Should Pregnancy Be Considered a Disability? One Law Professor Thinks So
Should the Americans with Disabilities Act be expanded to include pregnant women? Well, according to research presented at the American Association of Law Schools, the act should definitely include expecting moms. Jeannette Cox, an associate professor of law at the University of Dayton and an employment discrimination expert believes that the ADA protects people with minor or temporary physical limitations that are similar to pregnancy’s physical effects. Cox believes that most people see pregnancy is a physically healthy condition and pregnant women lose their jobs because of their physical limitations even when a simple adjustment could have been made in the workplace. The ADA does not require employers to make changes for pregnant women because it is considered that all symptoms are part of a normal pregnancy.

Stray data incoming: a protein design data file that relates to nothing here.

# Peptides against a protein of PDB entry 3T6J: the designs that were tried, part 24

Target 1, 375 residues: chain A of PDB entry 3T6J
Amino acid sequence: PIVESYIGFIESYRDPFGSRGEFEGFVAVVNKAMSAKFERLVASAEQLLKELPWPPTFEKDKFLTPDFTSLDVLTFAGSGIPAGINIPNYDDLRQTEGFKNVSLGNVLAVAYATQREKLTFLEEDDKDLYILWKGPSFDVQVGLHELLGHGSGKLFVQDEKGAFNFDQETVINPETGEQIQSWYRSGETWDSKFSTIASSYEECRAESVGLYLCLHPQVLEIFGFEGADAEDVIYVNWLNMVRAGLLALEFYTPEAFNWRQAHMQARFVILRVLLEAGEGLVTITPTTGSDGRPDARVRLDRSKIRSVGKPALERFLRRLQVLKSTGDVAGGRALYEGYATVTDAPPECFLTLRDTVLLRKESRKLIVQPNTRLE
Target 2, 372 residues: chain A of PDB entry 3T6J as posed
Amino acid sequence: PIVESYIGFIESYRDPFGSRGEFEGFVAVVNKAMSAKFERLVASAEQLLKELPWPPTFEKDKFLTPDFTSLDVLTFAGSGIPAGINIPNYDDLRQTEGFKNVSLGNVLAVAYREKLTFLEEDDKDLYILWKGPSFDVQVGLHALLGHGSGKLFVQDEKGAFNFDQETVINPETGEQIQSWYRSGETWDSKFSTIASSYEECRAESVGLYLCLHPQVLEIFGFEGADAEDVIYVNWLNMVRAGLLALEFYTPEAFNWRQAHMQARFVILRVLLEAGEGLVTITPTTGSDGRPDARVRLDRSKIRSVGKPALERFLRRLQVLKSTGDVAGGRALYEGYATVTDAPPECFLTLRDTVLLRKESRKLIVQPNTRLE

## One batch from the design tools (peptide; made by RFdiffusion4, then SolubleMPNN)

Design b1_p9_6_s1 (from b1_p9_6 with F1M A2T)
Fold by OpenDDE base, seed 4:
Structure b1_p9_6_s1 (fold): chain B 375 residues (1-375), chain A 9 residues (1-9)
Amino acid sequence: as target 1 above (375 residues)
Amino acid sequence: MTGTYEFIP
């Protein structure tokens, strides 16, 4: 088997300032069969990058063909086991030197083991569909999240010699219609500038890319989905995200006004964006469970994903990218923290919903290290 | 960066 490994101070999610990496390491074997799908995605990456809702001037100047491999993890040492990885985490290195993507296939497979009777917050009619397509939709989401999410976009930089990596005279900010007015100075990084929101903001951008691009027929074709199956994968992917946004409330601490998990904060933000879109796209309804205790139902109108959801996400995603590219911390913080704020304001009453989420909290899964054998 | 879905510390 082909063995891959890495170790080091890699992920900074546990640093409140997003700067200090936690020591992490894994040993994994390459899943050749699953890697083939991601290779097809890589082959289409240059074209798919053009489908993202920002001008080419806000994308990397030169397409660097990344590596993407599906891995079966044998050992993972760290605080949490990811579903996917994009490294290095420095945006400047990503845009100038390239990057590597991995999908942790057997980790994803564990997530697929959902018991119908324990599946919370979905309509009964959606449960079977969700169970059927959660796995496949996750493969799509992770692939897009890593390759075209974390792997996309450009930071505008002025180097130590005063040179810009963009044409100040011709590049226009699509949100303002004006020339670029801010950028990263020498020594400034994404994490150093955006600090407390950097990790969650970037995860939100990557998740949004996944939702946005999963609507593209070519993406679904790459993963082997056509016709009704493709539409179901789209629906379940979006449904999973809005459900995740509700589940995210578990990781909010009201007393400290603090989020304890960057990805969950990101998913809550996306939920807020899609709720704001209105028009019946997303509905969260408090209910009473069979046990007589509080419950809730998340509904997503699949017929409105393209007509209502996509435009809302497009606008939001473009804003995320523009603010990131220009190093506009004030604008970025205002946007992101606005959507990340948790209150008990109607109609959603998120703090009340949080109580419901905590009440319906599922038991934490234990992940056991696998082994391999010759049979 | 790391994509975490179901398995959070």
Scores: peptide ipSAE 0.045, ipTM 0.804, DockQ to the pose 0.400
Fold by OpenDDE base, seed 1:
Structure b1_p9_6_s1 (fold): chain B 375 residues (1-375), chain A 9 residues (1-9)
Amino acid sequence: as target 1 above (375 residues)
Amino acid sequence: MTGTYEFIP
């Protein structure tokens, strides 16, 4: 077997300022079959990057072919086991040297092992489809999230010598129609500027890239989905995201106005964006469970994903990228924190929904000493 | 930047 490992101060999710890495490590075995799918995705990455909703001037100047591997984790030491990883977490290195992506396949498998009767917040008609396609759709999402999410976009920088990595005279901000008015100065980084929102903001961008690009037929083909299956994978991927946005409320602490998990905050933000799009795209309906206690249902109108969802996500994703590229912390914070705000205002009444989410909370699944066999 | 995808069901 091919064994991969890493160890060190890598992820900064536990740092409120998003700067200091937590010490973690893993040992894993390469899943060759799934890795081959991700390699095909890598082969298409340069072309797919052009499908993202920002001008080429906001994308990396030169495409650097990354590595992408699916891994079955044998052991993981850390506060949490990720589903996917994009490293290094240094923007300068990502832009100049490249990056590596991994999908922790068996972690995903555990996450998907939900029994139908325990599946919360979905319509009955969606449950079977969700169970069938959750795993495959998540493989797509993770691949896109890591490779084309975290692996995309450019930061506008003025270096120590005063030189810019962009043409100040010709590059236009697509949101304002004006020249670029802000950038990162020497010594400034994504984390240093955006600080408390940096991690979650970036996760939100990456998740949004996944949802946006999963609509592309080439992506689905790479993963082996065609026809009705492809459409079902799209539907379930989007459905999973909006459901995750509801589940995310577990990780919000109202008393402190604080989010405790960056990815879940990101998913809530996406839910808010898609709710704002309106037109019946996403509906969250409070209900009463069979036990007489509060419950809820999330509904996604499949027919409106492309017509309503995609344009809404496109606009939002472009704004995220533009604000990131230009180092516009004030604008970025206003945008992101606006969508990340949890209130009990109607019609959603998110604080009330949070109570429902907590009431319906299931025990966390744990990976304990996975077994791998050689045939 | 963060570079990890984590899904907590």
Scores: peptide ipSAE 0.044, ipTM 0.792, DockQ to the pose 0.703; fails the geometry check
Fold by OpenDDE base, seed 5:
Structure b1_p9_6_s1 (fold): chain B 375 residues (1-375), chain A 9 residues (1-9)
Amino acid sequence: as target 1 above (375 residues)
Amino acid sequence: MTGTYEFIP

Some ADA protections that moms-to-be are missing out on? Shortness of breath and fatigue while walking, jobs requiring extensive physical labor like bending, reaching, walking or driving and working under conditions like extreme heat. Cox argues that pregnant workers have fewer rights when it comes to workplace accommodations than people with health problems with similar symptoms. Makes sense to us.
Plus, more from The Bump:
More Pregnancy and Parenting News
How to Plan Your Maternity Leave
How Much Maternity Leave Should I Take?
See More: 3rd Trimester , 2nd Trimester , Mommy Life
recently added questions